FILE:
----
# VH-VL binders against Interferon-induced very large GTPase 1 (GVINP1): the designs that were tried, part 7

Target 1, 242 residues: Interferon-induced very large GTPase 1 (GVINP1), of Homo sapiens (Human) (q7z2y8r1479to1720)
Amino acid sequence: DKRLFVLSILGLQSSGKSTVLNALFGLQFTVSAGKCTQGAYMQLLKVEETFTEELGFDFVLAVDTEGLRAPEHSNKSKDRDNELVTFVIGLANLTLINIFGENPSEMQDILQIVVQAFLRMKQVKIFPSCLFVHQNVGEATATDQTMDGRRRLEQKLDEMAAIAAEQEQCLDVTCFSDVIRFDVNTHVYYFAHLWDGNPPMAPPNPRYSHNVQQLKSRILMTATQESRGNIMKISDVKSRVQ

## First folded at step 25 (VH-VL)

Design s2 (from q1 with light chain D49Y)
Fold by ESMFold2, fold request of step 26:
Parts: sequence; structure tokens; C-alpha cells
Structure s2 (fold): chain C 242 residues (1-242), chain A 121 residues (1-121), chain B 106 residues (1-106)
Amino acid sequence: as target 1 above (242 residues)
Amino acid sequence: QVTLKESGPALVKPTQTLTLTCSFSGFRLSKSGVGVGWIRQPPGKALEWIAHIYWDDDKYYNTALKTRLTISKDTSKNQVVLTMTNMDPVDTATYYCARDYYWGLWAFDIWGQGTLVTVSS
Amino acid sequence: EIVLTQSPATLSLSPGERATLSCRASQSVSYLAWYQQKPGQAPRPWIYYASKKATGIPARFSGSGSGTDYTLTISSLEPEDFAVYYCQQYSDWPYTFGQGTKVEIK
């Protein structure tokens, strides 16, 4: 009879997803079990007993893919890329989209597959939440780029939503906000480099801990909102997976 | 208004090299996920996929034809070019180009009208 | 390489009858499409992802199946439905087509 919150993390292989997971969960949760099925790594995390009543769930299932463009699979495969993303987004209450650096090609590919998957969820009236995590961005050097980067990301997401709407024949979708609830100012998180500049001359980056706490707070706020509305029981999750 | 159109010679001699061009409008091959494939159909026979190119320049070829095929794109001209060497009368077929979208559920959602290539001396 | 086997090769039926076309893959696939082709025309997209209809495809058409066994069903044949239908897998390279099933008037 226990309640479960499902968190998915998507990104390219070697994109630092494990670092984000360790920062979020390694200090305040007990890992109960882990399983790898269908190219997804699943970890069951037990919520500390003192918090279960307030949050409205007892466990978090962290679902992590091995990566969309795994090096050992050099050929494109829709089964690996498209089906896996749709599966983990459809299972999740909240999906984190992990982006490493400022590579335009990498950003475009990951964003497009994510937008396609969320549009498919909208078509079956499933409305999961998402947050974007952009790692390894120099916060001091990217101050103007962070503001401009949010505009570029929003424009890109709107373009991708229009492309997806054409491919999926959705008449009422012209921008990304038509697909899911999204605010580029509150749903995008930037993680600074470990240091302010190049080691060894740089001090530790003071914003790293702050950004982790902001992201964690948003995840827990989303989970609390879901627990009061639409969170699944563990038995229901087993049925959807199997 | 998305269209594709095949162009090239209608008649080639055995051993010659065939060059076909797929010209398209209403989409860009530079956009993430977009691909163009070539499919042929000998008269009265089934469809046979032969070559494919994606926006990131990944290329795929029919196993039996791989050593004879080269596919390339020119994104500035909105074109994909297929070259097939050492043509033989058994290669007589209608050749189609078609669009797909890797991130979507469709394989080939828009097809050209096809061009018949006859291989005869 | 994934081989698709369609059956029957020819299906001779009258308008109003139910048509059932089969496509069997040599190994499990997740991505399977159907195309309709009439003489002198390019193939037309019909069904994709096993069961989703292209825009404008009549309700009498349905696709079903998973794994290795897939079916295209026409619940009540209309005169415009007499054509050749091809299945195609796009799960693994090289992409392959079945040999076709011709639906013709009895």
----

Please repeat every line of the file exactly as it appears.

# VH-VL binders against Interferon-induced very large GTPase 1 (GVINP1): the designs that were tried, part 7

Target 1, 242 residues: Interferon-induced very large GTPase 1 (GVINP1), of Homo sapiens (Human) (q7z2y8r1479to1720)
Amino acid sequence: DKRLFVLSILGLQSSGKSTVLNALFGLQFTVSAGKCTQGAYMQLLKVEETFTEELGFDFVLAVDTEGLRAPEHSNKSKDRDNELVTFVIGLANLTLINIFGENPSEMQDILQIVVQAFLRMKQVKIFPSCLFVHQNVGEATATDQTMDGRRRLEQKLDEMAAIAAEQEQCLDVTCFSDVIRFDVNTHVYYFAHLWDGNPPMAPPNPRYSHNVQQLKSRILMTATQESRGNIMKISDVKSRVQ

## First folded at step 25 (VH-VL)

Design s2 (from q1 with light chain D49Y)
Fold by ESMFold2, fold request of step 26:
Parts: sequence; structure tokens; C-alpha cells
Structure s2 (fold): chain C 242 residues (1-242), chain A 121 residues (1-121), chain B 106 residues (1-106)
Amino acid sequence: as target 1 above (242 residues)
Amino acid sequence: QVTLKESGPALVKPTQTLTLTCSFSGFRLSKSGVGVGWIRQPPGKALEWIAHIYWDDDKYYNTALKTRLTISKDTSKNQVVLTMTNMDPVDTATYYCARDYYWGLWAFDIWGQGTLVTVSS
Amino acid sequence: EIVLTQSPATLSLSPGERATLSCRASQSVSYLAWYQQKPGQAPRPWIYYASKKATGIPARFSGSGSGTDYTLTISSLEPEDFAVYYCQQYSDWPYTFGQGTKVEIK
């Protein structure tokens, strides 16, 4: 009879997803079990007993893919890329989209597959939440780029939503906000480099801990909102997976 | 208004090299996920996929034809070019180009009208 | 390489009858499409992802199946439905087509 919150993390292989997971969960949760099925790594995390009543769930299932463009699979495969993303987004209450650096090609590919998957969820009236995590961005050097980067990301997401709407024949979708609830100012998180500049001359980056706490707070706020509305029981999750 | 159109010679001699061009409008091959494939159909026979190119320049070829095929794109001209060497009368077929979208559920959602290539001396 | 086997090769039926076309893959696939082709025309997209209809495809058409066994069903044949239908897998390279099933008037 226990309640479960499902968190998915998507990104390219070697994109630092494990670092984000360790920062979020390694200090305040007990890992109960882990399983790898269908190219997804699943970890069951037990919520500390003192918090279960307030949050409205007892466990978090962290679902992590091995990566969309795994090096050992050099050929494109829709089964690996498209089906896996749709599966983990459809299972999740909240999906984190992990982006490493400022590579335009990498950003475009990951964003497009994510937008396609969320549009498919909208078509079956499933409305999961998402947050974007952009790692390894120099916060001091990217101050103007962070503001401009949010505009570029929003424009890109709107373009991708229009492309997806054409491919999926959705008449009422012209921008990304038509697909899911999204605010580029509150749903995008930037993680600074470990240091302010190049080691060894740089001090530790003071914003790293702050950004982790902001992201964690948003995840827990989303989970609390879901627990009061639409969170699944563990038995229901087993049925959807199997 | 998305269209594709095949162009090239209608008649080639055995051993010659065939060059076909797929010209398209209403989409860009530079956009993430977009691909163009070539499919042929000998008269009265089934469809046979032969070559494919994606926006990131990944290329795929029919196993039996791989050593004879080269596919390339020119994104500035909105074109994909297929070259097939050492043509033989058994290669007589209608050749189609078609669009797909890797991130979507469709394989080939828009097809050209096809061009018949006859291989005869 | 994934081989698709369609059956029957020819299906001779009258308008109003139910048509059932089969496509069997040599190994499990997740991505399977159907195309309709009439003489002198390019193939037309019909069904994709096993069961989703292209825009404008009549309700009498349905696709079903998973794994290795897939079916295209026409619940009540209309005169415009007499054509050749091809299945195609796009799960693994090289992409392959079945040999076709011709639906013709009895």